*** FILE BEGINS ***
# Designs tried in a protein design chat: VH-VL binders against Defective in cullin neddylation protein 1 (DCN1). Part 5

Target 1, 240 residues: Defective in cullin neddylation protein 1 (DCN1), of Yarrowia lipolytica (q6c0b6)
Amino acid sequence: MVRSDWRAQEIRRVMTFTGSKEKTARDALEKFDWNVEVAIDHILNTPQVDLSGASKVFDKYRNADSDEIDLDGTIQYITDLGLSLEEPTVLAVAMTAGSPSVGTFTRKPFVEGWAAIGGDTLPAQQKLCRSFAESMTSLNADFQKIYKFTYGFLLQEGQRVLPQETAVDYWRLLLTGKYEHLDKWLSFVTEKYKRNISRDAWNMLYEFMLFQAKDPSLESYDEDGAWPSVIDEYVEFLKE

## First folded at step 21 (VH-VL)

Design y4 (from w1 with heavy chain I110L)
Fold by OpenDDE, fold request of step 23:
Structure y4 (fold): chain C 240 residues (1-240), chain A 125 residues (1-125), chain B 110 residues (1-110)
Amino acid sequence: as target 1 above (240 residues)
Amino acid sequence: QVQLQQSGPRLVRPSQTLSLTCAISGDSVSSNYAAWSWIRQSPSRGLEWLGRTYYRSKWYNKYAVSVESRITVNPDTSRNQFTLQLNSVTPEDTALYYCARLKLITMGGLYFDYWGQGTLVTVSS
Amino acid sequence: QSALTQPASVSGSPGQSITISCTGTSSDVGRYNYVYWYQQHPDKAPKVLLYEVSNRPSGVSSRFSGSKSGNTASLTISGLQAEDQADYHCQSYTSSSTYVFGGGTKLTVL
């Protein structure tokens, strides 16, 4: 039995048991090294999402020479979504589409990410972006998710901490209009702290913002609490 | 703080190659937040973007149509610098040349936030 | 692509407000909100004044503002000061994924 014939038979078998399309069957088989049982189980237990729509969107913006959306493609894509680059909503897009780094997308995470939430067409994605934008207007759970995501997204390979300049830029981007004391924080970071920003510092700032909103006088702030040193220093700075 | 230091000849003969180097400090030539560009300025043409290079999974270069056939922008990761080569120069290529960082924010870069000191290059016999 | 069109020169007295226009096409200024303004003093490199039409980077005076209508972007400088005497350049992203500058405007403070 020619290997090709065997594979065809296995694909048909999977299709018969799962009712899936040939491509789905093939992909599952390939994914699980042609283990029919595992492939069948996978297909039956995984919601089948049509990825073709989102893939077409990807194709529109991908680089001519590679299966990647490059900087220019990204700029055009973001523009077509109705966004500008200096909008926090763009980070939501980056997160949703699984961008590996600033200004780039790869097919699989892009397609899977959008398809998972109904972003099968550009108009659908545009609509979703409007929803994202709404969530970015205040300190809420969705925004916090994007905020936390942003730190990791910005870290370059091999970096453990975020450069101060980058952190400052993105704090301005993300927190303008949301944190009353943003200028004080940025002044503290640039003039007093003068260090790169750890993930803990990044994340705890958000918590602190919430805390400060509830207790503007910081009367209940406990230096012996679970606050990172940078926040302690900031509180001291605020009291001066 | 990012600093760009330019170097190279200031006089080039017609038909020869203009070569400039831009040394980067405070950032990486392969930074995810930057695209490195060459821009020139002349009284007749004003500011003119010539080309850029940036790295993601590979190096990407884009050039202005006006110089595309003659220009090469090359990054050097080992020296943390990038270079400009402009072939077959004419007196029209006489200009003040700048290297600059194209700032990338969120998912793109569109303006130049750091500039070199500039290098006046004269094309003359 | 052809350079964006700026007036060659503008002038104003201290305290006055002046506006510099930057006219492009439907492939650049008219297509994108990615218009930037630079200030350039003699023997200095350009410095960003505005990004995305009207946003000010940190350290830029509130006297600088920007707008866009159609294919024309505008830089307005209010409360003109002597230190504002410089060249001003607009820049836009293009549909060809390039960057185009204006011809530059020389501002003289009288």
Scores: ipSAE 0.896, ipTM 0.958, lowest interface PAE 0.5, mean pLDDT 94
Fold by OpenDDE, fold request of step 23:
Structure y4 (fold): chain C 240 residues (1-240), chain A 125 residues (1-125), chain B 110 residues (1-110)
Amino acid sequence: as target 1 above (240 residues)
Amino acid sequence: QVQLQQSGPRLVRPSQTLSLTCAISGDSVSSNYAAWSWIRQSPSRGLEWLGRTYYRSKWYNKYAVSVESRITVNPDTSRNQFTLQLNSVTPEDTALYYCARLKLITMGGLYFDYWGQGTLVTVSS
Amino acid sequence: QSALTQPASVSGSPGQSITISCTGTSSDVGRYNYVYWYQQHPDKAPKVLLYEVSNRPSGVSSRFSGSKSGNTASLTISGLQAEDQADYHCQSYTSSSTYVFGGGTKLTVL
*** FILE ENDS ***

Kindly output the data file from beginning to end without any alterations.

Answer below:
# Designs tried in a protein design chat: VH-VL binders against Defective in cullin neddylation protein 1 (DCN1). Part 5

Target 1, 240 residues: Defective in cullin neddylation protein 1 (DCN1), of Yarrowia lipolytica (q6c0b6)
Amino acid sequence: MVRSDWRAQEIRRVMTFTGSKEKTARDALEKFDWNVEVAIDHILNTPQVDLSGASKVFDKYRNADSDEIDLDGTIQYITDLGLSLEEPTVLAVAMTAGSPSVGTFTRKPFVEGWAAIGGDTLPAQQKLCRSFAESMTSLNADFQKIYKFTYGFLLQEGQRVLPQETAVDYWRLLLTGKYEHLDKWLSFVTEKYKRNISRDAWNMLYEFMLFQAKDPSLESYDEDGAWPSVIDEYVEFLKE

## First folded at step 21 (VH-VL)

Design y4 (from w1 with heavy chain I110L)
Fold by OpenDDE, fold request of step 23:
Structure y4 (fold): chain C 240 residues (1-240), chain A 125 residues (1-125), chain B 110 residues (1-110)
Amino acid sequence: as target 1 above (240 residues)
Amino acid sequence: QVQLQQSGPRLVRPSQTLSLTCAISGDSVSSNYAAWSWIRQSPSRGLEWLGRTYYRSKWYNKYAVSVESRITVNPDTSRNQFTLQLNSVTPEDTALYYCARLKLITMGGLYFDYWGQGTLVTVSS
Amino acid sequence: QSALTQPASVSGSPGQSITISCTGTSSDVGRYNYVYWYQQHPDKAPKVLLYEVSNRPSGVSSRFSGSKSGNTASLTISGLQAEDQADYHCQSYTSSSTYVFGGGTKLTVL
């Protein structure tokens, strides 16, 4: 039995048991090294999402020479979504589409990410972006998710901490209009702290913002609490 | 703080190659937040973007149509610098040349936030 | 692509407000909100004044503002000061994924 014939038979078998399309069957088989049982189980237990729509969107913006959306493609894509680059909503897009780094997308995470939430067409994605934008207007759970995501997204390979300049830029981007004391924080970071920003510092700032909103006088702030040193220093700075 | 230091000849003969180097400090030539560009300025043409290079999974270069056939922008990761080569120069290529960082924010870069000191290059016999 | 069109020169007295226009096409200024303004003093490199039409980077005076209508972007400088005497350049992203500058405007403070 020619290997090709065997594979065809296995694909048909999977299709018969799962009712899936040939491509789905093939992909599952390939994914699980042609283990029919595992492939069948996978297909039956995984919601089948049509990825073709989102893939077409990807194709529109991908680089001519590679299966990647490059900087220019990204700029055009973001523009077509109705966004500008200096909008926090763009980070939501980056997160949703699984961008590996600033200004780039790869097919699989892009397609899977959008398809998972109904972003099968550009108009659908545009609509979703409007929803994202709404969530970015205040300190809420969705925004916090994007905020936390942003730190990791910005870290370059091999970096453990975020450069101060980058952190400052993105704090301005993300927190303008949301944190009353943003200028004080940025002044503290640039003039007093003068260090790169750890993930803990990044994340705890958000918590602190919430805390400060509830207790503007910081009367209940406990230096012996679970606050990172940078926040302690900031509180001291605020009291001066 | 990012600093760009330019170097190279200031006089080039017609038909020869203009070569400039831009040394980067405070950032990486392969930074995810930057695209490195060459821009020139002349009284007749004003500011003119010539080309850029940036790295993601590979190096990407884009050039202005006006110089595309003659220009090469090359990054050097080992020296943390990038270079400009402009072939077959004419007196029209006489200009003040700048290297600059194209700032990338969120998912793109569109303006130049750091500039070199500039290098006046004269094309003359 | 052809350079964006700026007036060659503008002038104003201290305290006055002046506006510099930057006219492009439907492939650049008219297509994108990615218009930037630079200030350039003699023997200095350009410095960003505005990004995305009207946003000010940190350290830029509130006297600088920007707008866009159609294919024309505008830089307005209010409360003109002597230190504002410089060249001003607009820049836009293009549909060809390039960057185009204006011809530059020389501002003289009288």
Scores: ipSAE 0.896, ipTM 0.958, lowest interface PAE 0.5, mean pLDDT 94
Fold by OpenDDE, fold request of step 23:
Structure y4 (fold): chain C 240 residues (1-240), chain A 125 residues (1-125), chain B 110 residues (1-110)
Amino acid sequence: as target 1 above (240 residues)
Amino acid sequence: QVQLQQSGPRLVRPSQTLSLTCAISGDSVSSNYAAWSWIRQSPSRGLEWLGRTYYRSKWYNKYAVSVESRITVNPDTSRNQFTLQLNSVTPEDTALYYCARLKLITMGGLYFDYWGQGTLVTVSS
Amino acid sequence: QSALTQPASVSGSPGQSITISCTGTSSDVGRYNYVYWYQQHPDKAPKVLLYEVSNRPSGVSSRFSGSKSGNTASLTISGLQAEDQADYHCQSYTSSSTYVFGGGTKLTVL